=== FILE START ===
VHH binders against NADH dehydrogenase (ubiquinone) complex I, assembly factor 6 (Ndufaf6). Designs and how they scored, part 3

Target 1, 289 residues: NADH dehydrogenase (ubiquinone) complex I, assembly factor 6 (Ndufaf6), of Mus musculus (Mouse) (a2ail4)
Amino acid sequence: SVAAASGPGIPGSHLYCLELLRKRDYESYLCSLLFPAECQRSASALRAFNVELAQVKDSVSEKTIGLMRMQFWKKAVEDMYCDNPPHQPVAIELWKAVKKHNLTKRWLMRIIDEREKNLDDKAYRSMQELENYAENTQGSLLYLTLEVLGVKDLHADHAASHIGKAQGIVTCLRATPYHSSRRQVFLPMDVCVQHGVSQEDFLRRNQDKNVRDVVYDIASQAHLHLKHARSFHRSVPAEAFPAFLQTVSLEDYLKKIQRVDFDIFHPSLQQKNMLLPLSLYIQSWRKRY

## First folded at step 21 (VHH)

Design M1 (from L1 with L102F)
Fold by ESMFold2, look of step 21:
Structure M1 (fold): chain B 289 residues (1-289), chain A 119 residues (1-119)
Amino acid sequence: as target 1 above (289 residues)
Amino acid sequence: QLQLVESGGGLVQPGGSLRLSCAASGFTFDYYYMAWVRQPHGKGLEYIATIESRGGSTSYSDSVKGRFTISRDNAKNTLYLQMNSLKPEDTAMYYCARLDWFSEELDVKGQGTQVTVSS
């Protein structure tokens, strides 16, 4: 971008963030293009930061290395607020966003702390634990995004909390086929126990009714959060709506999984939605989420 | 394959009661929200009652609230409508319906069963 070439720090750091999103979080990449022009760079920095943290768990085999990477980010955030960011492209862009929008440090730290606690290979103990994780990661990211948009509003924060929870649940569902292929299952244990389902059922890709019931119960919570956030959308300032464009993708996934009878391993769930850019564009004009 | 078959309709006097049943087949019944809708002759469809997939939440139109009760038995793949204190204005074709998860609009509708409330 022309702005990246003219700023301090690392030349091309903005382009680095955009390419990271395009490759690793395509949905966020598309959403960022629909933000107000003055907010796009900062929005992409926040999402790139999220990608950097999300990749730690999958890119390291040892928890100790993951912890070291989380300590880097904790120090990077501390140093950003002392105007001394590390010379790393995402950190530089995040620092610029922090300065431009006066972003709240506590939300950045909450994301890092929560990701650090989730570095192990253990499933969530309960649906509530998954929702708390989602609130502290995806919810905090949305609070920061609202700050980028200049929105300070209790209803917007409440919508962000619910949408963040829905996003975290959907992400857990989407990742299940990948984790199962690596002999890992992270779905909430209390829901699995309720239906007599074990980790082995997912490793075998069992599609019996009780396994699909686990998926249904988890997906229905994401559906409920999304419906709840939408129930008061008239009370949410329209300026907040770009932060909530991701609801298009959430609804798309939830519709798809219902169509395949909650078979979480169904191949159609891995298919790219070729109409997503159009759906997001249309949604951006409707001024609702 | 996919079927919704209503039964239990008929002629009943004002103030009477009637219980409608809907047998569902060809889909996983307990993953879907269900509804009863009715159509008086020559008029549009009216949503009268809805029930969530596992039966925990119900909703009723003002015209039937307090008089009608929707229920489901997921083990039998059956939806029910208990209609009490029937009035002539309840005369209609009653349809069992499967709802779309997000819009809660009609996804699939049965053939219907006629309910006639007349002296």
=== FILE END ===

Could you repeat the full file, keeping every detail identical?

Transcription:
VHH binders against NADH dehydrogenase (ubiquinone) complex I, assembly factor 6 (Ndufaf6). Designs and how they scored, part 3

Target 1, 289 residues: NADH dehydrogenase (ubiquinone) complex I, assembly factor 6 (Ndufaf6), of Mus musculus (Mouse) (a2ail4)
Amino acid sequence: SVAAASGPGIPGSHLYCLELLRKRDYESYLCSLLFPAECQRSASALRAFNVELAQVKDSVSEKTIGLMRMQFWKKAVEDMYCDNPPHQPVAIELWKAVKKHNLTKRWLMRIIDEREKNLDDKAYRSMQELENYAENTQGSLLYLTLEVLGVKDLHADHAASHIGKAQGIVTCLRATPYHSSRRQVFLPMDVCVQHGVSQEDFLRRNQDKNVRDVVYDIASQAHLHLKHARSFHRSVPAEAFPAFLQTVSLEDYLKKIQRVDFDIFHPSLQQKNMLLPLSLYIQSWRKRY

## First folded at step 21 (VHH)

Design M1 (from L1 with L102F)
Fold by ESMFold2, look of step 21:
Structure M1 (fold): chain B 289 residues (1-289), chain A 119 residues (1-119)
Amino acid sequence: as target 1 above (289 residues)
Amino acid sequence: QLQLVESGGGLVQPGGSLRLSCAASGFTFDYYYMAWVRQPHGKGLEYIATIESRGGSTSYSDSVKGRFTISRDNAKNTLYLQMNSLKPEDTAMYYCARLDWFSEELDVKGQGTQVTVSS
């Protein structure tokens, strides 16, 4: 971008963030293009930061290395607020966003702390634990995004909390086929126990009714959060709506999984939605989420 | 394959009661929200009652609230409508319906069963 070439720090750091999103979080990449022009760079920095943290768990085999990477980010955030960011492209862009929008440090730290606690290979103990994780990661990211948009509003924060929870649940569902292929299952244990389902059922890709019931119960919570956030959308300032464009993708996934009878391993769930850019564009004009 | 078959309709006097049943087949019944809708002759469809997939939440139109009760038995793949204190204005074709998860609009509708409330 022309702005990246003219700023301090690392030349091309903005382009680095955009390419990271395009490759690793395509949905966020598309959403960022629909933000107000003055907010796009900062929005992409926040999402790139999220990608950097999300990749730690999958890119390291040892928890100790993951912890070291989380300590880097904790120090990077501390140093950003002392105007001394590390010379790393995402950190530089995040620092610029922090300065431009006066972003709240506590939300950045909450994301890092929560990701650090989730570095192990253990499933969530309960649906509530998954929702708390989602609130502290995806919810905090949305609070920061609202700050980028200049929105300070209790209803917007409440919508962000619910949408963040829905996003975290959907992400857990989407990742299940990948984790199962690596002999890992992270779905909430209390829901699995309720239906007599074990980790082995997912490793075998069992599609019996009780396994699909686990998926249904988890997906229905994401559906409920999304419906709840939408129930008061008239009370949410329209300026907040770009932060909530991701609801298009959430609804798309939830519709798809219902169509395949909650078979979480169904191949159609891995298919790219070729109409997503159009759906997001249309949604951006409707001024609702 | 996919079927919704209503039964239990008929002629009943004002103030009477009637219980409608809907047998569902060809889909996983307990993953879907269900509804009863009715159509008086020559008029549009009216949503009268809805029930969530596992039966925990119900909703009723003002015209039937307090008089009608929707229920489901997921083990039998059956939806029910208990209609009490029937009035002539309840005369209609009653349809069992499967709802779309997000819009809660009609996804699939049965053939219907006629309910006639007349002296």